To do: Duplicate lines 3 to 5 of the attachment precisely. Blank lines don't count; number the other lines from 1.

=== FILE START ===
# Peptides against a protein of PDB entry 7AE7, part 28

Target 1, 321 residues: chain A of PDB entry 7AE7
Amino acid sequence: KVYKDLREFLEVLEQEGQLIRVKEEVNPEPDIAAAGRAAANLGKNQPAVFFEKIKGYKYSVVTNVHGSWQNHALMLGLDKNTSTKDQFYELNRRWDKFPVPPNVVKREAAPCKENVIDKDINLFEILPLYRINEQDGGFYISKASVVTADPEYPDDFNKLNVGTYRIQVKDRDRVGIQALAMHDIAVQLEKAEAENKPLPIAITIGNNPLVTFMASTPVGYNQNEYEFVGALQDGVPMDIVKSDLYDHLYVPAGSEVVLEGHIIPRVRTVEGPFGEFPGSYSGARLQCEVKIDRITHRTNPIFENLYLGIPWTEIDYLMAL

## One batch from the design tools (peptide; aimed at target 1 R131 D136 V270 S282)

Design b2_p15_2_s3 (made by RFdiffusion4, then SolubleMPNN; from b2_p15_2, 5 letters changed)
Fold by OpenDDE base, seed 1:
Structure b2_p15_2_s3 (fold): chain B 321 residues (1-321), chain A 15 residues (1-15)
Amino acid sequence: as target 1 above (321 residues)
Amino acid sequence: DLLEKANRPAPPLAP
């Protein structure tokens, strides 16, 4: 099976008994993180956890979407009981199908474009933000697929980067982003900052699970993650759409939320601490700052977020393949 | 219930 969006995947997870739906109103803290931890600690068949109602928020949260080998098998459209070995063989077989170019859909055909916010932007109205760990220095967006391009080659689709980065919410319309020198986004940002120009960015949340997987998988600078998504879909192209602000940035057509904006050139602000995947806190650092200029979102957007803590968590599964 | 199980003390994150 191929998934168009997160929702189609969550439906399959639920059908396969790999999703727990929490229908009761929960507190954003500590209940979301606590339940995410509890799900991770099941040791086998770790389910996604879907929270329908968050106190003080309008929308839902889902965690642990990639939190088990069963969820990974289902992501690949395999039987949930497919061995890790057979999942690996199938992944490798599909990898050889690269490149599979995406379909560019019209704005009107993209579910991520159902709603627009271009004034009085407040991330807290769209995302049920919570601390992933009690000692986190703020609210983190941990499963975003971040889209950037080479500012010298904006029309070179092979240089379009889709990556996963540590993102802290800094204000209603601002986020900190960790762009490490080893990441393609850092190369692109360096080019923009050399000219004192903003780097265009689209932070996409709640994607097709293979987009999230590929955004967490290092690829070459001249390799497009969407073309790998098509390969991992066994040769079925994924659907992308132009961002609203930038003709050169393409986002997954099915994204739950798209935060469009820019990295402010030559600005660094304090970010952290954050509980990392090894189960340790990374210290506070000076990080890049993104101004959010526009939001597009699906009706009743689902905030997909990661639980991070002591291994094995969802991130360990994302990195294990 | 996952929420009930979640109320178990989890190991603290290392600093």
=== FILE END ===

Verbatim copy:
Amino acid sequence: KVYKDLREFLEVLEQEGQLIRVKEEVNPEPDIAAAGRAAANLGKNQPAVFFEKIKGYKYSVVTNVHGSWQNHALMLGLDKNTSTKDQFYELNRRWDKFPVPPNVVKREAAPCKENVIDKDINLFEILPLYRINEQDGGFYISKASVVTADPEYPDDFNKLNVGTYRIQVKDRDRVGIQALAMHDIAVQLEKAEAENKPLPIAITIGNNPLVTFMASTPVGYNQNEYEFVGALQDGVPMDIVKSDLYDHLYVPAGSEVVLEGHIIPRVRTVEGPFGEFPGSYSGARLQCEVKIDRITHRTNPIFENLYLGIPWTEIDYLMAL

## One batch from the design tools (peptide; aimed at target 1 R131 D136 V270 S282)

Design b2_p15_2_s3 (made by RFdiffusion4, then SolubleMPNN; from b2_p15_2, 5 letters changed)